Moscow, which has accounted for about half of Russia’s coronavirus caseload, is to begin mass-testing volunteers for antibodies on Friday in an effort to discern the extent of the outbreak.
“Every few days, about 70,000 Muscovites selected at random will be invited to undergo testing, Moscow Mayor Sergei Sobyanin’s office said in a statement’’.
Russia has recorded more than 260,000 cases of COVID-19, about 135,000 of which have been in Moscow, with nationwide growth of about 10,000 per day for the past two weeks, according to a federal monitoring service.
With the data obtained from Moscow’s random testing, officials hope to get a sense of how close the city is to having acquired herd immunity, the statement said.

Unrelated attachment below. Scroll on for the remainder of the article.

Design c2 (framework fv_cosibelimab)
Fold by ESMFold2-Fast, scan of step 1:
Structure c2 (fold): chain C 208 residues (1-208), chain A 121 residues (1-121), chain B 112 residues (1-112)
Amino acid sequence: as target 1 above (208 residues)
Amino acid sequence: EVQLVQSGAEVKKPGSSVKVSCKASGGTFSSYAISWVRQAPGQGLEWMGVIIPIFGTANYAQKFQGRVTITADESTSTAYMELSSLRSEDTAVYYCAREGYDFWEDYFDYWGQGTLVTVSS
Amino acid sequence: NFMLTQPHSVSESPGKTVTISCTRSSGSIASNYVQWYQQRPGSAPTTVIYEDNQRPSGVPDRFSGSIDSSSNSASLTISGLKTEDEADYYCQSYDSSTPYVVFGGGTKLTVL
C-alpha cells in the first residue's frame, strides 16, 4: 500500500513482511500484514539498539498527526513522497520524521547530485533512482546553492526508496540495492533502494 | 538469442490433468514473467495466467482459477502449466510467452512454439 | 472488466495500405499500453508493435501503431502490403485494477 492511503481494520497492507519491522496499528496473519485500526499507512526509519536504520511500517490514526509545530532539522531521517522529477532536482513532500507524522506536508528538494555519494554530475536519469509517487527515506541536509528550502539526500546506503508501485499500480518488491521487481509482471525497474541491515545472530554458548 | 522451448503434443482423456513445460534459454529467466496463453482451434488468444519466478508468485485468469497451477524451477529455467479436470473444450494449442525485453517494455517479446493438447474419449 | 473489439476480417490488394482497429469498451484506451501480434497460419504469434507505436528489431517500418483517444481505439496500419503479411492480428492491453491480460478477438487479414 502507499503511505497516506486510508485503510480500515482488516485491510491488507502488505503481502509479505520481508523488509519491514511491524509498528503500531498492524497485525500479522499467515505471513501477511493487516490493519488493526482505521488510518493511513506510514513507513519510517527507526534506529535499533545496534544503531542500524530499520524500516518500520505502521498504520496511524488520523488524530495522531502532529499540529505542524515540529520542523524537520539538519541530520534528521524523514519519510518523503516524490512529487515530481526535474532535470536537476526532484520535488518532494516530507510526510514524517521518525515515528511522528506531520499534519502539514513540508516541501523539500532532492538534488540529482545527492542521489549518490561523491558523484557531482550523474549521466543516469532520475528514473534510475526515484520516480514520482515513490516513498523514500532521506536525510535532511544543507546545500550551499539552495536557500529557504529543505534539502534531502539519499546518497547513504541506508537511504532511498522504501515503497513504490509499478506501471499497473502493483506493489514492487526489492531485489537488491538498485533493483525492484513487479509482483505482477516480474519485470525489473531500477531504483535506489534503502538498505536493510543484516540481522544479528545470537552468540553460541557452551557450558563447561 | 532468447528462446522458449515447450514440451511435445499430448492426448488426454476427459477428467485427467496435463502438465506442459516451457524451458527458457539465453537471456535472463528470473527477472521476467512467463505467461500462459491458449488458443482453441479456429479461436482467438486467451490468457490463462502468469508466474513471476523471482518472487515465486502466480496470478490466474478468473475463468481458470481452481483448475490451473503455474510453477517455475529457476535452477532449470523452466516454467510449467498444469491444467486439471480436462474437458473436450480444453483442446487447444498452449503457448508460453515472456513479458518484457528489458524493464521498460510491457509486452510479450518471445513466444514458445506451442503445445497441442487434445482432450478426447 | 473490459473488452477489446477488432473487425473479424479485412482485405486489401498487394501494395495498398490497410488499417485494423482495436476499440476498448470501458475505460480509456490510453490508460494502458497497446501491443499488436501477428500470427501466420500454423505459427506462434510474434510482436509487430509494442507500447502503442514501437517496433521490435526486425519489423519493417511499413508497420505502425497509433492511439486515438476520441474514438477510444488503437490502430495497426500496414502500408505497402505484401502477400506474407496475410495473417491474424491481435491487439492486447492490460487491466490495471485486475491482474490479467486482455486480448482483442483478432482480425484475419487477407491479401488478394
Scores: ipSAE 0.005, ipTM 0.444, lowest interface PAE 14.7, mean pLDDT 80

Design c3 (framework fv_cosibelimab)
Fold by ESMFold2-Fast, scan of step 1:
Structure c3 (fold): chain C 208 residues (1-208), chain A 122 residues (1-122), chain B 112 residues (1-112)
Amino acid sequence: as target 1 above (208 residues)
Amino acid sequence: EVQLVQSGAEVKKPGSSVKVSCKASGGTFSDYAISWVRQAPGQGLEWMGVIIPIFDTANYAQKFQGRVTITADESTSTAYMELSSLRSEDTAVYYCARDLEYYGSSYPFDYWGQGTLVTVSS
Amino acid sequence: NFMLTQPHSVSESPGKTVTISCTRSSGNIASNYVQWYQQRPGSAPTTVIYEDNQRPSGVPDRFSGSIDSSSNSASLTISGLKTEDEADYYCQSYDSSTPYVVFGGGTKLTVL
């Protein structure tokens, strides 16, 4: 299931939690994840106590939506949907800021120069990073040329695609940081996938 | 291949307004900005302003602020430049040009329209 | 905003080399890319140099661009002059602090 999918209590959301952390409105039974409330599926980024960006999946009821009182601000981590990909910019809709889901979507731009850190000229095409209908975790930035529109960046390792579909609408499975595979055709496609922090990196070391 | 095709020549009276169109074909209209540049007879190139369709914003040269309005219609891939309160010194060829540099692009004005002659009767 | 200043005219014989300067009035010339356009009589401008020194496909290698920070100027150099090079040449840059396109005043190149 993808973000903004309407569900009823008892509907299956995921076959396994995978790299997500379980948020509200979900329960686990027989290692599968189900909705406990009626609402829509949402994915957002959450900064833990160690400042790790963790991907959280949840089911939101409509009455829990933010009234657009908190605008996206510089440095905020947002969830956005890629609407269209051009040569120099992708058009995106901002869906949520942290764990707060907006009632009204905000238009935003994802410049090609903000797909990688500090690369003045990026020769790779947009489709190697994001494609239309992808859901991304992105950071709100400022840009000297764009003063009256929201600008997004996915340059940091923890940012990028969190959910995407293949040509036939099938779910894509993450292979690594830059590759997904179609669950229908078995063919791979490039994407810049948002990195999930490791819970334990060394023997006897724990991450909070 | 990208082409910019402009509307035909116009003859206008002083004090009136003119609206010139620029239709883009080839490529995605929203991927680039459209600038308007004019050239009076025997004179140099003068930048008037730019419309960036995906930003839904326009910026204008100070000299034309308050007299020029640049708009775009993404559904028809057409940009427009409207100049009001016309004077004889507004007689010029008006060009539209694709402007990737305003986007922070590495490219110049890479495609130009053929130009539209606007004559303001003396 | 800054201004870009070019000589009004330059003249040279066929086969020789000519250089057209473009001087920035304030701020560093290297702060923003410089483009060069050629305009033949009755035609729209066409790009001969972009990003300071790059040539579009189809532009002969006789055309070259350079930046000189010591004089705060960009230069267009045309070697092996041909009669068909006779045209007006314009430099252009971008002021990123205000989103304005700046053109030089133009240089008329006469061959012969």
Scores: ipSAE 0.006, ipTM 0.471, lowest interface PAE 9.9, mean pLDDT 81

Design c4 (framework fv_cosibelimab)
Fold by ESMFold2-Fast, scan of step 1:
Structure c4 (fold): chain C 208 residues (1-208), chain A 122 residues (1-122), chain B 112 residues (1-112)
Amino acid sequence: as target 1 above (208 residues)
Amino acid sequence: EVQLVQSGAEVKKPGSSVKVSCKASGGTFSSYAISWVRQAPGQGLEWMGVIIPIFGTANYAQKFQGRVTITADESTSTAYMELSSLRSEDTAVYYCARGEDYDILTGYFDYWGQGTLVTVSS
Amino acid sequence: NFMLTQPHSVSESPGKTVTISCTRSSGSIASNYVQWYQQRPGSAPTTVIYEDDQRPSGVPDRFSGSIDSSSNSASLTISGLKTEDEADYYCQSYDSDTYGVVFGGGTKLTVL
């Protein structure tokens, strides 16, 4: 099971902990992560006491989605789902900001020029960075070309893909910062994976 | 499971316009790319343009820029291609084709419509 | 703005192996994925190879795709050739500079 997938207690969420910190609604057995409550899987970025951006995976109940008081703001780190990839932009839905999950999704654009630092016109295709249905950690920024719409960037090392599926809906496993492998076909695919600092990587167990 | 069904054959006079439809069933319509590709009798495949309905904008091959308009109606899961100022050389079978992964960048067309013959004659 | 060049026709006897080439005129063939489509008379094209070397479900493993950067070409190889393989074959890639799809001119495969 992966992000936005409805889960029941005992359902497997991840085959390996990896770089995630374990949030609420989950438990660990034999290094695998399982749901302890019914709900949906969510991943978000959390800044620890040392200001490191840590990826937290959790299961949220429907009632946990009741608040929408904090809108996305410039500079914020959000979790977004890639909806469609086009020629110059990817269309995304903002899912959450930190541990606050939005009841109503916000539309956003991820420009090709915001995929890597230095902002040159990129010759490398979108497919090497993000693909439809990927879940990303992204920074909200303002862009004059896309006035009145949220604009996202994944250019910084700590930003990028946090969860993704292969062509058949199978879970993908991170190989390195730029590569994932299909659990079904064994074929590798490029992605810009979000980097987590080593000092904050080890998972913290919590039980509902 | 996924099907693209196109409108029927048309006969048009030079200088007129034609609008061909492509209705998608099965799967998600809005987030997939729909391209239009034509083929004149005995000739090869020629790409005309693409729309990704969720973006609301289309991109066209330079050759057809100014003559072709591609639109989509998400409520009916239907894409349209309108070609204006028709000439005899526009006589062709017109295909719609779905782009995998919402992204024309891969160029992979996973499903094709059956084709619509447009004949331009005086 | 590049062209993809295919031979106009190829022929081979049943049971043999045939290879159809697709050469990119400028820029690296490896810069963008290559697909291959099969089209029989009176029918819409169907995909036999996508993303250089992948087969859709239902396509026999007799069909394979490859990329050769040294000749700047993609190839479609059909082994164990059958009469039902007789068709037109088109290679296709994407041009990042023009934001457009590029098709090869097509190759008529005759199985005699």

Herd immunity, whereby enough members of a population are resistant to a disease to prevent it from spreading in that locality, is broadly estimated at upwards of 60 per cent of the population.
“These tests will help obtain the most complete and reliable information about the real incidence and spread of the coronavirus in Moscow,’’ the mayor’s office said.
It said that the testing capacity should rise to about 200,000 per day by the end of this month. It did not present a timeline for the random testing.
Last week, Sobyanin said that the actual caseload in Moscow could be three times higher than reported.
Russia’s caseload is the world’s second highest behind that of the United States, according to comparative data compiled by Johns Hopkins University.